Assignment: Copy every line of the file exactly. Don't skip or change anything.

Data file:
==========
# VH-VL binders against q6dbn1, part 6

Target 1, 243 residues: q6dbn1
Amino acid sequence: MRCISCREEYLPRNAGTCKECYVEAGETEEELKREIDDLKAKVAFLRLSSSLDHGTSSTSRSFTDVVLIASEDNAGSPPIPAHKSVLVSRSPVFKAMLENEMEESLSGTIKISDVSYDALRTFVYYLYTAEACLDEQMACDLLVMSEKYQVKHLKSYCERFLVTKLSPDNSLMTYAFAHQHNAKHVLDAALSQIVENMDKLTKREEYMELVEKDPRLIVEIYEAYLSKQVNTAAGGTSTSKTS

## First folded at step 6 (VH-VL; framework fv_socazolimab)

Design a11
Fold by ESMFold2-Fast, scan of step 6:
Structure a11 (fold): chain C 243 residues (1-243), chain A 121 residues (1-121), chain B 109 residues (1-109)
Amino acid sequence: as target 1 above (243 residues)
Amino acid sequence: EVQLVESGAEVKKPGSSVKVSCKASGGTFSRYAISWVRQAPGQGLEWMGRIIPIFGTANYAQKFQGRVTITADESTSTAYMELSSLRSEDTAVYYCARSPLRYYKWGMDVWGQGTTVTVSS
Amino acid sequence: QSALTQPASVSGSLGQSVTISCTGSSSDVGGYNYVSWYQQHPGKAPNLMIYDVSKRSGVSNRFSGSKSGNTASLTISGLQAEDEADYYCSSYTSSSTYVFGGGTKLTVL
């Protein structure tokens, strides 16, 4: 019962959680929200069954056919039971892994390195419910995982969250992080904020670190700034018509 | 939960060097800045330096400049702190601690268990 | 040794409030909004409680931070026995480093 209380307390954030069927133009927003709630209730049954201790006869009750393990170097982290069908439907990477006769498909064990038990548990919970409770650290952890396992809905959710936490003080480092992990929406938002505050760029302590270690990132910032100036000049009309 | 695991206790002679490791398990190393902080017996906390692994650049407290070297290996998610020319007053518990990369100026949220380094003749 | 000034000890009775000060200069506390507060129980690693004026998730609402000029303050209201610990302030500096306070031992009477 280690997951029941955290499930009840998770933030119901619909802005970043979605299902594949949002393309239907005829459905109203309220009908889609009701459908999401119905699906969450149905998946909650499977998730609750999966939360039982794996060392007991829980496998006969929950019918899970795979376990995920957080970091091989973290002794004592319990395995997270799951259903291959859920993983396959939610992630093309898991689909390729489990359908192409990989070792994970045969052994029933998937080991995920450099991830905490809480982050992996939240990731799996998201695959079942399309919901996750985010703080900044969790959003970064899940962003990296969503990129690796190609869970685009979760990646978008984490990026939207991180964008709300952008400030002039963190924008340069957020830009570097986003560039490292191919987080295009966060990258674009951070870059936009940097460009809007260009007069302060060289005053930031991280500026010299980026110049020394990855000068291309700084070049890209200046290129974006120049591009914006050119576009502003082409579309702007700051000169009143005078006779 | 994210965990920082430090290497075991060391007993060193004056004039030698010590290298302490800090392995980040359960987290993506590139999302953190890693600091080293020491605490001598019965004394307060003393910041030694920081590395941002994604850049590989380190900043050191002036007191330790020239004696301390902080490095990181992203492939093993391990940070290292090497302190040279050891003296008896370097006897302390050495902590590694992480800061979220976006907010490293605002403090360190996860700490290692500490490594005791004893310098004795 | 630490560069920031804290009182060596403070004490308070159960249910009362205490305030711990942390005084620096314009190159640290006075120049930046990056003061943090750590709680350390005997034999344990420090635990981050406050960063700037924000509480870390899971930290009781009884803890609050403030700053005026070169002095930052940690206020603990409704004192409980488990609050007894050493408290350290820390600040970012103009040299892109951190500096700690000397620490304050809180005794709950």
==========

# VH-VL binders against q6dbn1, part 6

Target 1, 243 residues: q6dbn1
Amino acid sequence: MRCISCREEYLPRNAGTCKECYVEAGETEEELKREIDDLKAKVAFLRLSSSLDHGTSSTSRSFTDVVLIASEDNAGSPPIPAHKSVLVSRSPVFKAMLENEMEESLSGTIKISDVSYDALRTFVYYLYTAEACLDEQMACDLLVMSEKYQVKHLKSYCERFLVTKLSPDNSLMTYAFAHQHNAKHVLDAALSQIVENMDKLTKREEYMELVEKDPRLIVEIYEAYLSKQVNTAAGGTSTSKTS

## First folded at step 6 (VH-VL; framework fv_socazolimab)

Design a11
Fold by ESMFold2-Fast, scan of step 6:
Structure a11 (fold): chain C 243 residues (1-243), chain A 121 residues (1-121), chain B 109 residues (1-109)
Amino acid sequence: as target 1 above (243 residues)
Amino acid sequence: EVQLVESGAEVKKPGSSVKVSCKASGGTFSRYAISWVRQAPGQGLEWMGRIIPIFGTANYAQKFQGRVTITADESTSTAYMELSSLRSEDTAVYYCARSPLRYYKWGMDVWGQGTTVTVSS
Amino acid sequence: QSALTQPASVSGSLGQSVTISCTGSSSDVGGYNYVSWYQQHPGKAPNLMIYDVSKRSGVSNRFSGSKSGNTASLTISGLQAEDEADYYCSSYTSSSTYVFGGGTKLTVL
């Protein structure tokens, strides 16, 4: 019962959680929200069954056919039971892994390195419910995982969250992080904020670190700034018509 | 939960060097800045330096400049702190601690268990 | 040794409030909004409680931070026995480093 209380307390954030069927133009927003709630209730049954201790006869009750393990170097982290069908439907990477006769498909064990038990548990919970409770650290952890396992809905959710936490003080480092992990929406938002505050760029302590270690990132910032100036000049009309 | 695991206790002679490791398990190393902080017996906390692994650049407290070297290996998610020319007053518990990369100026949220380094003749 | 000034000890009775000060200069506390507060129980690693004026998730609402000029303050209201610990302030500096306070031992009477 280690997951029941955290499930009840998770933030119901619909802005970043979605299902594949949002393309239907005829459905109203309220009908889609009701459908999401119905699906969450149905998946909650499977998730609750999966939360039982794996060392007991829980496998006969929950019918899970795979376990995920957080970091091989973290002794004592319990395995997270799951259903291959859920993983396959939610992630093309898991689909390729489990359908192409990989070792994970045969052994029933998937080991995920450099991830905490809480982050992996939240990731799996998201695959079942399309919901996750985010703080900044969790959003970064899940962003990296969503990129690796190609869970685009979760990646978008984490990026939207991180964008709300952008400030002039963190924008340069957020830009570097986003560039490292191919987080295009966060990258674009951070870059936009940097460009809007260009007069302060060289005053930031991280500026010299980026110049020394990855000068291309700084070049890209200046290129974006120049591009914006050119576009502003082409579309702007700051000169009143005078006779 | 994210965990920082430090290497075991060391007993060193004056004039030698010590290298302490800090392995980040359960987290993506590139999302953190890693600091080293020491605490001598019965004394307060003393910041030694920081590395941002994604850049590989380190900043050191002036007191330790020239004696301390902080490095990181992203492939093993391990940070290292090497302190040279050891003296008896370097006897302390050495902590590694992480800061979220976006907010490293605002403090360190996860700490290692500490490594005791004893310098004795 | 630490560069920031804290009182060596403070004490308070159960249910009362205490305030711990942390005084620096314009190159640290006075120049930046990056003061943090750590709680350390005997034999344990420090635990981050406050960063700037924000509480870390899971930290009781009884803890609050403030700053005026070169002095930052940690206020603990409704004192409980488990609050007894050493408290350290820390600040970012103009040299892109951190500096700690000397620490304050809180005794709950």